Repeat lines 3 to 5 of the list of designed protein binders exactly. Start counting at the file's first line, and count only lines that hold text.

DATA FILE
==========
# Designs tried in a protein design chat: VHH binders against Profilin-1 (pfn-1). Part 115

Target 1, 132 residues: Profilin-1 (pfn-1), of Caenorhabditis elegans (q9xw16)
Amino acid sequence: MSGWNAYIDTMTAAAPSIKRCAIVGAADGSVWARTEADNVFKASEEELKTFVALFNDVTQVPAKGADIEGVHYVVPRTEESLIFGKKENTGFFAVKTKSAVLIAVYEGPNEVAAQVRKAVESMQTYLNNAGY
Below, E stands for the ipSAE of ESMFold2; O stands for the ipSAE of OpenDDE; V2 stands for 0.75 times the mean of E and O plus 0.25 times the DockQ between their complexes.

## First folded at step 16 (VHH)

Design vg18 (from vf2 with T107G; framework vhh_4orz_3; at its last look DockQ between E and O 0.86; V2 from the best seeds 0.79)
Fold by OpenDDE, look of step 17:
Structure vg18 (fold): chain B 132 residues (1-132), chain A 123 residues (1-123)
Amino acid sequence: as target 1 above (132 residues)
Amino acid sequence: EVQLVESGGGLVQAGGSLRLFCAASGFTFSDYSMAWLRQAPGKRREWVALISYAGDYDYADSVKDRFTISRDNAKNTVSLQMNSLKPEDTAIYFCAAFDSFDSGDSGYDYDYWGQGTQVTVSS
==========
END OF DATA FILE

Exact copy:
Amino acid sequence: MSGWNAYIDTMTAAAPSIKRCAIVGAADGSVWARTEADNVFKASEEELKTFVALFNDVTQVPAKGADIEGVHYVVPRTEESLIFGKKENTGFFAVKTKSAVLIAVYEGPNEVAAQVRKAVESMQTYLNNAGY
Below, E stands for the ipSAE of ESMFold2; O stands for the ipSAE of OpenDDE; V2 stands for 0.75 times the mean of E and O plus 0.25 times the DockQ between their complexes.

## First folded at step 16 (VHH)